(2010). On the western reception of Indian aesthetics: the grounds of difference.
In: Sasaki, Ken-ichi ed.
Kyoto: University of Kyoto Press, pp. 210–226.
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About the book:
While the artistic traditions of the various countries of East, Southeast and South Asia display distinctive aesthetic features, this volume examines the qualities of each area, and seeks commonalities that define the aesthetics of a broader Asian civilisation. Contributors include specialists in philosophy, literature, art history, religion and the comparative study of cultures. Some of them are writing from within their own cultural traditions while others approach their subjects as outside observers.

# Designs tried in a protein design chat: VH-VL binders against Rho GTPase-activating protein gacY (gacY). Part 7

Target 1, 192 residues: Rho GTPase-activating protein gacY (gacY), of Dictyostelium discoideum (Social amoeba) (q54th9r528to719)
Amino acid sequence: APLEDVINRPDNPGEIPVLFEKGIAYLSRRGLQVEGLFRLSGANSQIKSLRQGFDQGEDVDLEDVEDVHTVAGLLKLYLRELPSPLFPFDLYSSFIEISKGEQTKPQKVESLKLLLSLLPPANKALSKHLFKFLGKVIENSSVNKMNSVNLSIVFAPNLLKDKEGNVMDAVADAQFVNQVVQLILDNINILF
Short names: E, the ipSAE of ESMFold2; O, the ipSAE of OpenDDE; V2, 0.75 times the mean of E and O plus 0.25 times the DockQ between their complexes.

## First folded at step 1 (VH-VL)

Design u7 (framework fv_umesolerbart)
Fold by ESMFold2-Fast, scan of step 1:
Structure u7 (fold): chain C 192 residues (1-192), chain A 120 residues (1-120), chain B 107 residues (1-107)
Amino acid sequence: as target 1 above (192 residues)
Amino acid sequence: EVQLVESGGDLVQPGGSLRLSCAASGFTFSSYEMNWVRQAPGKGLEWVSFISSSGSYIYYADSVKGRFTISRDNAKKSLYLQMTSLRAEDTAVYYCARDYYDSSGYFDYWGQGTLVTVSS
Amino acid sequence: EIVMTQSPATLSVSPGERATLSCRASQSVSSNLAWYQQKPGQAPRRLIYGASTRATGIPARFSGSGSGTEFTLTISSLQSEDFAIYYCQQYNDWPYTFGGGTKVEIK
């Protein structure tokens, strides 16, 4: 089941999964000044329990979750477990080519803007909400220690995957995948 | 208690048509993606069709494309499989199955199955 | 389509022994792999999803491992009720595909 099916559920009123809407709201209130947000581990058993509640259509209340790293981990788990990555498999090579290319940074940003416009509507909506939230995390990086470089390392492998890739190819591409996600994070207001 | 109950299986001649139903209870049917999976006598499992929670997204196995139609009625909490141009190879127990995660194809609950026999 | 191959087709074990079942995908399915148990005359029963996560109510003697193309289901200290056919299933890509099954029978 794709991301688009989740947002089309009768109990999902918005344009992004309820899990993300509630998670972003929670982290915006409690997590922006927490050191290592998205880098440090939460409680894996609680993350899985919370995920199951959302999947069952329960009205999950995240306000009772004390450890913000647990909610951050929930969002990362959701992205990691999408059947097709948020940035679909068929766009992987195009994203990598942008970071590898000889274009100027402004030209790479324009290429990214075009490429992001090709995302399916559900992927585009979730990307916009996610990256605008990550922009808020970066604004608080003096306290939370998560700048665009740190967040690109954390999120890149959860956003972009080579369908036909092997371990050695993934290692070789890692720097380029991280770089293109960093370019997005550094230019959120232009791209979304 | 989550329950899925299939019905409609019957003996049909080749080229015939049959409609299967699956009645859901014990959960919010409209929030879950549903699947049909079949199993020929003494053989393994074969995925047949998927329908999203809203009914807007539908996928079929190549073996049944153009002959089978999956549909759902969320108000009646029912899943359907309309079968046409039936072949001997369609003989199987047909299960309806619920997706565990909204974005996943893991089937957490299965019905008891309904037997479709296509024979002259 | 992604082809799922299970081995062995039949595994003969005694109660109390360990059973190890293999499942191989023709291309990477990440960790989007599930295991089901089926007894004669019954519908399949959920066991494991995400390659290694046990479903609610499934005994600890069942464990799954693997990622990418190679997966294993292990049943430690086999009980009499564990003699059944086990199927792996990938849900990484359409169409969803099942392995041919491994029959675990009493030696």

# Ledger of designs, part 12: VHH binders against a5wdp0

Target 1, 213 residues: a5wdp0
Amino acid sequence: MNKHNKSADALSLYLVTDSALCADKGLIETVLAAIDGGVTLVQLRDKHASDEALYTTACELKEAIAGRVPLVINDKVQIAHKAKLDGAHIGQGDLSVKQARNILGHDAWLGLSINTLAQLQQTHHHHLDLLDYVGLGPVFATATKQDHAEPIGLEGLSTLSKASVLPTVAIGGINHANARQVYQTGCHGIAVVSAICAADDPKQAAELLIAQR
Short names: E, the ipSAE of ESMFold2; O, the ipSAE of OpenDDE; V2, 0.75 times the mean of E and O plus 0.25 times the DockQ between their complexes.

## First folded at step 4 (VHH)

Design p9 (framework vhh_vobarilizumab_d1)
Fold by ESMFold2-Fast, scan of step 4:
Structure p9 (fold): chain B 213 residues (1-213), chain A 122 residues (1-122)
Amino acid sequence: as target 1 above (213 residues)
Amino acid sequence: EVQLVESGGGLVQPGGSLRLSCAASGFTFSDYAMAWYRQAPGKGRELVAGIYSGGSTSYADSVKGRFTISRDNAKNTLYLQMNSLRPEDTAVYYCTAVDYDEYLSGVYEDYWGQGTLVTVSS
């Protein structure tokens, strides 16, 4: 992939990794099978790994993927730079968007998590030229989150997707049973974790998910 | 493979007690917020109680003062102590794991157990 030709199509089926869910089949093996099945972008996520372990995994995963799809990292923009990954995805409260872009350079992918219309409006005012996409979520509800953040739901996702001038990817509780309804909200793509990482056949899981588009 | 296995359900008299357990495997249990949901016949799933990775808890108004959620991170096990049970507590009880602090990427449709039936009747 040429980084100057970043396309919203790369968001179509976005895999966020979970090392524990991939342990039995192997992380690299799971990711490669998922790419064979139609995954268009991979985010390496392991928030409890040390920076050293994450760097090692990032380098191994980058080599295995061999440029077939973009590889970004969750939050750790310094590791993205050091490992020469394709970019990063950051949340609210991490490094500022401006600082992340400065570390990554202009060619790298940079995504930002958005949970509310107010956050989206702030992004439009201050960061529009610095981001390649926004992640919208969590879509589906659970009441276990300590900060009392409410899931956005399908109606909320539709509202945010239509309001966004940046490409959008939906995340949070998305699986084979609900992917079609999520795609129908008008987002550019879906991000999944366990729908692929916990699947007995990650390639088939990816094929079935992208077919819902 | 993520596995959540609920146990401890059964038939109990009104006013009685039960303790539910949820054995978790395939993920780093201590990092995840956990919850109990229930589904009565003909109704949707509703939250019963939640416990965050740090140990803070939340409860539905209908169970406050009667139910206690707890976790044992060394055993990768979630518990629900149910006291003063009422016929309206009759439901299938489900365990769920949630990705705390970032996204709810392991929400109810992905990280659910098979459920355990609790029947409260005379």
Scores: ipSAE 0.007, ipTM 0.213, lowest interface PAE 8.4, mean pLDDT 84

The book is divided into five sections, dealing with Japanese, Korean, Chinese, Indian and Southeast Asian aesthetics. Individual chapters provide in-depth investigations of specific traditions, embracing both classical as well as modern aesthetic forms. The authors suggest that Japanese culture is characterised by an openness to diverse cultural influences, Korean culture by “peninsularity”, Chinese culture by parallels with the West, Indian culture by “rasa” (a kind of “cosmic” feeling that is distinct from the one who feels), and Southeast Asian culture by dilemmas of modernisation. The volume as a whole integrates these studies, clarifying essential elements of each aesthetic culture and drawing on this material to characterise an Asian civilization that transcends individual countries and cultures.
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